Is Your Internal Recruitment Process Up to the Job?
When you’ve got a role to fill, managing and tracking external applicants is a necessity - but what happens to internal candidates during the recruitment process in your business? It’s important to have a process in place for employees who wish to put themselves forward for vacancies.
If the candidate has been with your company for some time, there’s likely to be a sense of familiarity which could manifest itself as an informality when you are considering their suitability for the position. They may know your business and are likely to be integrated into your culture, but that doesn’t necessarily mean they have the right technical skills and experience for the position. Just as you would with external applicants, it is important to send existing employees through the recruitment process to assess their suitability as fairly as possible.
Establish a policy to establish boundaries
Are there any terms and conditions that might prohibit employees applying for vacancies? Can employees put themselves forward for a vacancy as soon as they have passed the probationary period, or do they need to have worked with your company for a number of years? Are employees obligated to tell their current line manager about interest in the new position? These are some of the formalities you will need to base a written policy around, and one which needs to be made available to all employees. The policy should also outline what internal candidates can expect from the process; this will create a formal structure, help manage their expectations and dissuade them from acting entitled.
You know you have talented people working for your business, but how do you entice them to consider a new opportunity with you? These potential candidates already know your culture, your perks and benefits and your values and goals; what else will incentivise them to apply? You may have to redirect the focus of your recruitment marketing material to emphasise how these opportunities will develop the employee professionally and what new skills and experiences they can expect to gain. Once you’ve crafted the proposition and created an advert, make sure it is well marketed. Circulate internal email bulletins, make sure it’s on the company intranet system (if you have one), create an internal referral scheme and make use of communal employee areas, such as bulletin boards, to gain maximum exposure.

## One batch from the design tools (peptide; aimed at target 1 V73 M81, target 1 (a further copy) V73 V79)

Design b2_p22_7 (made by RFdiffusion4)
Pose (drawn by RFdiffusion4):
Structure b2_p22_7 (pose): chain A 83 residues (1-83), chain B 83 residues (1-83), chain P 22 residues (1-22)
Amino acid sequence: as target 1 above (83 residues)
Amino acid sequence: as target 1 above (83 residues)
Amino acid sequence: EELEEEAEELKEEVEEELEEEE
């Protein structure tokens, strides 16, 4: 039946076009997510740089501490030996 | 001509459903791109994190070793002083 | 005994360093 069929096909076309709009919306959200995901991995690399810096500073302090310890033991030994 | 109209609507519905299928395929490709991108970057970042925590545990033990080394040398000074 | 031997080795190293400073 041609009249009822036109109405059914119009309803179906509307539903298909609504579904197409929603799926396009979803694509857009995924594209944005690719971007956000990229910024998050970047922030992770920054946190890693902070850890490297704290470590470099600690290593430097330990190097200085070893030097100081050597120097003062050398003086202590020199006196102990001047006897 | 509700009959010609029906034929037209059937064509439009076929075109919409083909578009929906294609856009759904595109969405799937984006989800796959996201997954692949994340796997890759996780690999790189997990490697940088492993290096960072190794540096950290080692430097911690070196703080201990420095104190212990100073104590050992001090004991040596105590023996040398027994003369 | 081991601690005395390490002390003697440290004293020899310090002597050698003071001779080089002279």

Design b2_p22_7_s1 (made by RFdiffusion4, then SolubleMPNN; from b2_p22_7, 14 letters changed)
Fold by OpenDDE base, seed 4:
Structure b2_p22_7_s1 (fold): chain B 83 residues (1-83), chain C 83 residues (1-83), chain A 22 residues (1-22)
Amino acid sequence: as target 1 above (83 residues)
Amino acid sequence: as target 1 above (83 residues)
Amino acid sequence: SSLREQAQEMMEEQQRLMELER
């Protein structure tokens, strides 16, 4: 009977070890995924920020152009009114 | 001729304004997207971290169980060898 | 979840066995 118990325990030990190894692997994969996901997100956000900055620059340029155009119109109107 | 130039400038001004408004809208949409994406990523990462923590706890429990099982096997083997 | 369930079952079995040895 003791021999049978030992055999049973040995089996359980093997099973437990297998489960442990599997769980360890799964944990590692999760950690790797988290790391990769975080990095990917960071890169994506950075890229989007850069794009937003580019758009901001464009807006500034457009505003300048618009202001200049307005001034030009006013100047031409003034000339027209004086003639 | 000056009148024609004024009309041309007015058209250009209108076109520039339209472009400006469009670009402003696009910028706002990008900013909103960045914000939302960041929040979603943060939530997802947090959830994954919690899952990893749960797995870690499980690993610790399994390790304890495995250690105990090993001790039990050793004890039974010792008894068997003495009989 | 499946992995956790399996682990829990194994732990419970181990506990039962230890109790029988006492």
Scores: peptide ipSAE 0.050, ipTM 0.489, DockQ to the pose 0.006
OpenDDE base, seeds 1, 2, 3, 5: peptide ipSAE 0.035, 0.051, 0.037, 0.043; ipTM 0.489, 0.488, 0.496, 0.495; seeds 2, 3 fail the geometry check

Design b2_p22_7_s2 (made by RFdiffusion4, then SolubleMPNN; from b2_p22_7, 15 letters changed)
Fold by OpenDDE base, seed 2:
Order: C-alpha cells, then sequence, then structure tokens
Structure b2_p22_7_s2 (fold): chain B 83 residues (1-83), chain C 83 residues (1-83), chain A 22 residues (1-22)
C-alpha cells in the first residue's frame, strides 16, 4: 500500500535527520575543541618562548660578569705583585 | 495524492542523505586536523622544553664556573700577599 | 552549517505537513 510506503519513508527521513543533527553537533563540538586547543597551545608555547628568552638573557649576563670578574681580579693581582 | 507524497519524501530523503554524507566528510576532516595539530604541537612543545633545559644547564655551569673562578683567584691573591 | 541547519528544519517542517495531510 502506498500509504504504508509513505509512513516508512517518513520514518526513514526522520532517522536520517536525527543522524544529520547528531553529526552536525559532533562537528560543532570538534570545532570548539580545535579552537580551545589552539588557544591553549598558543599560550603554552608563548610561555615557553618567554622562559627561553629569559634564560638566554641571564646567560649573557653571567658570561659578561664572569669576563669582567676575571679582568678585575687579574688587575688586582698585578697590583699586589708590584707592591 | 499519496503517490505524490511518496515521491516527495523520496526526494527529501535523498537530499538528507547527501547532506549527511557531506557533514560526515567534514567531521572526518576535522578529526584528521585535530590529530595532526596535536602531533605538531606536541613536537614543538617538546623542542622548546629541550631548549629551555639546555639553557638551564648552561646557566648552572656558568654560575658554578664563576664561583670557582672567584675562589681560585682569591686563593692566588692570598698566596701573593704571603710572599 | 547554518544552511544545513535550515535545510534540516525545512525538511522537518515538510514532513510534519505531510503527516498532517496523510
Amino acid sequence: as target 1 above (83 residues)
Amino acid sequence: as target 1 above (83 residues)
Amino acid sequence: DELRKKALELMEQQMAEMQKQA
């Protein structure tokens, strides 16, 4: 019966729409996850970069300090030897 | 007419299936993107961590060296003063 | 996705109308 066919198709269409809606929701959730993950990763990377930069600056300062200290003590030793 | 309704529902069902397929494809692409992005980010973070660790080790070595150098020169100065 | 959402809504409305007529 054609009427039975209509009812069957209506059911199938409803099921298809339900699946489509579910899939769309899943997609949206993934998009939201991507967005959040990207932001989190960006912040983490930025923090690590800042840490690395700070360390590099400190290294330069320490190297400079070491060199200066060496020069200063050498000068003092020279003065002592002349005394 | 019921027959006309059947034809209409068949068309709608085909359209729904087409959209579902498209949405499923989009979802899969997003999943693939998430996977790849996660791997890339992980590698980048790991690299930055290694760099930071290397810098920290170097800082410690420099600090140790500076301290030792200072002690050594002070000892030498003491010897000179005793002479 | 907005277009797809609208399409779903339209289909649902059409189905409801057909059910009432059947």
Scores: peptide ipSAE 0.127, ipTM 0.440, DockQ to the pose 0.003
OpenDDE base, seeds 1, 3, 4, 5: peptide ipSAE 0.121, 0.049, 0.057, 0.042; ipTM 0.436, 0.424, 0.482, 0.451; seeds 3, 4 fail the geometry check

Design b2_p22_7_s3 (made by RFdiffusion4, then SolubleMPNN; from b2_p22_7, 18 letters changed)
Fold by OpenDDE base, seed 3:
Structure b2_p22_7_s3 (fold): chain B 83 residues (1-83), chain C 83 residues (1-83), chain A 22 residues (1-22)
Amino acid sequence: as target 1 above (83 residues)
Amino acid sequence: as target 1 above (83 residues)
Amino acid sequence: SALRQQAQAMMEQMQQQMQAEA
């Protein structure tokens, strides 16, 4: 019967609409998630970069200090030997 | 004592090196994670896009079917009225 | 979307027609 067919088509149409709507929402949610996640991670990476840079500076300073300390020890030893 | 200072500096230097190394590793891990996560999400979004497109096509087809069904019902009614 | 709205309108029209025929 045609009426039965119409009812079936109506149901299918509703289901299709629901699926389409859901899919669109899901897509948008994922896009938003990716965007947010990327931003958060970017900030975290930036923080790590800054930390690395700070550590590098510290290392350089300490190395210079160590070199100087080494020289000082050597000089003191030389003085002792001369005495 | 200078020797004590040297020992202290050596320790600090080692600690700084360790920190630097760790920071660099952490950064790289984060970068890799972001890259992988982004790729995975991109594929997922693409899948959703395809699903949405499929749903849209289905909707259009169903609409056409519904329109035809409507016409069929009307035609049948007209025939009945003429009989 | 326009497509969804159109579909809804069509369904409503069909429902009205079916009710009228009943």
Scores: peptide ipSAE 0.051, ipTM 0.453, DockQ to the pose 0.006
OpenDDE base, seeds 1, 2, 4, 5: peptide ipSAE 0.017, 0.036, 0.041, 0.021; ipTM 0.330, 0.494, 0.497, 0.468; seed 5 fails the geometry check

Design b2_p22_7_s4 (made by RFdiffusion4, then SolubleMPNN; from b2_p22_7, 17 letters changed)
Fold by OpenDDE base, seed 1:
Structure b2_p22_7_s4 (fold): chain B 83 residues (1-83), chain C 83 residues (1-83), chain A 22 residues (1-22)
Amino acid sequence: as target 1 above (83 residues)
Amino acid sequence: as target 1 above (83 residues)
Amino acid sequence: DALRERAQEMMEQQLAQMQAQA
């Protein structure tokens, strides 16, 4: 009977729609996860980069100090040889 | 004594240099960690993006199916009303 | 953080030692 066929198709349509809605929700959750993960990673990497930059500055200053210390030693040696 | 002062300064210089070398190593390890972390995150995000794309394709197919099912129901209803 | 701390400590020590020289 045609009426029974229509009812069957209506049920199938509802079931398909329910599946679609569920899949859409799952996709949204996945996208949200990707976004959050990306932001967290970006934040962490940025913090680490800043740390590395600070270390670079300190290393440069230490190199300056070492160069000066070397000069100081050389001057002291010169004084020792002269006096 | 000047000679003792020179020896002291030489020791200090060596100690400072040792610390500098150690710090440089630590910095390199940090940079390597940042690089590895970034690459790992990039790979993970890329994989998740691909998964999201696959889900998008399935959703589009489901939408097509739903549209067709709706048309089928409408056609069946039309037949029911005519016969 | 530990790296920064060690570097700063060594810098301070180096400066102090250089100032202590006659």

Promoting a process based on objectivity is fair, equal and means that every candidate is judged against the same set of criteria. However, this can be especially difficult for small businesses during the screening and interviewing stages because departments and teams often overlap. If you have an intimate working environment and think that there is likely to be an unfair degree of bias in the process, it may help to have the support of an outsourced recruitment team. Having the employee sent through the same process as external candidates and be assessed by a third-party recruiter will allow the recruiter to detect any potential issues or causes for concern which are likely to be overlooked in an internal, informal chat about the role. This also allows for consistency and means that, similarly to external candidates, you can provide them with more constructive and specific feedback should they be unsuccessful.
Promote a culture of opportunity
Hiring internally, if not acknowledged as a valuable part of the recruitment process, can create internal friction and discourage employees from putting themselves forward for new roles. As well as marketing vacancies as and when they go live, make nurturing staff growth part of your employee value proposition and something that you support on an ongoing basis. If you aim to be transparent about your opportunities for development and career progression, you will encourage a culture that supports individual growth and embraces internal change more easily.
Hiring internally can certainly have its benefits. It can notably reduce costs; minimise time spent onboarding and culturally integrating the successful candidate; boost workforce morale by illustrating that internal career development is taken seriously; and it can also help to eradicate a sense of entitlement, reaffirming that all candidates are hired on merit and suitability rather than simply being given opportunities. It’s important to think about the message you are sending out to your employees if you don’t already have an internal recruitment process in place, and look to rectify the situation by employing a process that serves external and internal candidates alike.